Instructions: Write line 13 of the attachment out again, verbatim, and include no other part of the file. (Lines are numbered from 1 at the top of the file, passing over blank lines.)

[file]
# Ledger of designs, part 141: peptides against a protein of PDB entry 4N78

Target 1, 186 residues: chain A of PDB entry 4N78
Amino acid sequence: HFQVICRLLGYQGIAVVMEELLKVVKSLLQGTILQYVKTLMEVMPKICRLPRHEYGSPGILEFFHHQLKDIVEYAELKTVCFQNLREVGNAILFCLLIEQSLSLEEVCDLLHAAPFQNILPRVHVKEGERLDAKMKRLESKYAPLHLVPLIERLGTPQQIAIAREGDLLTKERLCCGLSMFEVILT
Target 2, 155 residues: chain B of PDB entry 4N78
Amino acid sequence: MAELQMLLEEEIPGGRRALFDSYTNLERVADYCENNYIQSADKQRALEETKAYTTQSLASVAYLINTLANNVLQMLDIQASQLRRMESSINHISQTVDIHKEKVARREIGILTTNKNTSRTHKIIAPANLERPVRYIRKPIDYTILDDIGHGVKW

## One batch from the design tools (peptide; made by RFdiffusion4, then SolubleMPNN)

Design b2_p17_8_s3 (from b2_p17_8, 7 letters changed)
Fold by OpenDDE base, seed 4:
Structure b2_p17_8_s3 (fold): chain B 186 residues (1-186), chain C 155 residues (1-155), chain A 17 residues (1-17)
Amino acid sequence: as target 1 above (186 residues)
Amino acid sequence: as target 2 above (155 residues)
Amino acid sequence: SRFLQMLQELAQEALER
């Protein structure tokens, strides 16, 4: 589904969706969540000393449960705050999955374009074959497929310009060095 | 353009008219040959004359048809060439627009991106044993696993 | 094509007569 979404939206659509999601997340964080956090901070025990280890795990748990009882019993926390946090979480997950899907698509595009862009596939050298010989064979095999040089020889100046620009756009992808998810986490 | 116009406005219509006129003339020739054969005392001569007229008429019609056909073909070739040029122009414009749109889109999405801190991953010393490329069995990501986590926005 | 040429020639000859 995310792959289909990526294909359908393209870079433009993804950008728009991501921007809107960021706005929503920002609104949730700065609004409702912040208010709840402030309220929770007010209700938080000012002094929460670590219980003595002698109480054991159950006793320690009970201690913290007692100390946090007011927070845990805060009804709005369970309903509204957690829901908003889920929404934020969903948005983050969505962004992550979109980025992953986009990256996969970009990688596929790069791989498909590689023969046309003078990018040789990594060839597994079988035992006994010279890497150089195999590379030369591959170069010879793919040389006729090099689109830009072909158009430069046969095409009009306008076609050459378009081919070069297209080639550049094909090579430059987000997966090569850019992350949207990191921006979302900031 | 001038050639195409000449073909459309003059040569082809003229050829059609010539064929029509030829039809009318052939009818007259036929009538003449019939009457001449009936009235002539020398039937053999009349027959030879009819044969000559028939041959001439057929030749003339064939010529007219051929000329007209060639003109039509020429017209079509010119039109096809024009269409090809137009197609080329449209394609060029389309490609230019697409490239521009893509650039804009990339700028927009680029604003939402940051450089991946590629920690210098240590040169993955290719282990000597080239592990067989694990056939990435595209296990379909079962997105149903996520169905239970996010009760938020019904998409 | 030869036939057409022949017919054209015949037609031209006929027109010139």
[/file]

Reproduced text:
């Protein structure tokens, strides 16, 4: 589904969706969540000393449960705050999955374009074959497929310009060095 | 353009008219040959004359048809060439627009991106044993696993 | 094509007569 979404939206659509999601997340964080956090901070025990280890795990748990009882019993926390946090979480997950899907698509595009862009596939050298010989064979095999040089020889100046620009756009992808998810986490 | 116009406005219509006129003339020739054969005392001569007229008429019609056909073909070739040029122009414009749109889109999405801190991953010393490329069995990501986590926005 | 040429020639000859 995310792959289909990526294909359908393209870079433009993804950008728009991501921007809107960021706005929503920002609104949730700065609004409702912040208010709840402030309220929770007010209700938080000012002094929460670590219980003595002698109480054991159950006793320690009970201690913290007692100390946090007011927070845990805060009804709005369970309903509204957690829901908003889920929404934020969903948005983050969505962004992550979109980025992953986009990256996969970009990688596929790069791989498909590689023969046309003078990018040789990594060839597994079988035992006994010279890497150089195999590379030369591959170069010879793919040389006729090099689109830009072909158009430069046969095409009009306008076609050459378009081919070069297209080639550049094909090579430059987000997966090569850019992350949207990191921006979302900031 | 001038050639195409000449073909459309003059040569082809003229050829059609010539064929029509030829039809009318052939009818007259036929009538003449019939009457001449009936009235002539020398039937053999009349027959030879009819044969000559028939041959001439057929030749003339064939010529007219051929000329007209060639003109039509020429017209079509010119039109096809024009269409090809137009197609080329449209394609060029389309490609230019697409490239521009893509650039804009990339700028927009680029604003939402940051450089991946590629920690210098240590040169993955290719282990000597080239592990067989694990056939990435595209296990379909079962997105149903996520169905239970996010009760938020019904998409 | 030869036939057409022949017919054209015949037609031209006929027109010139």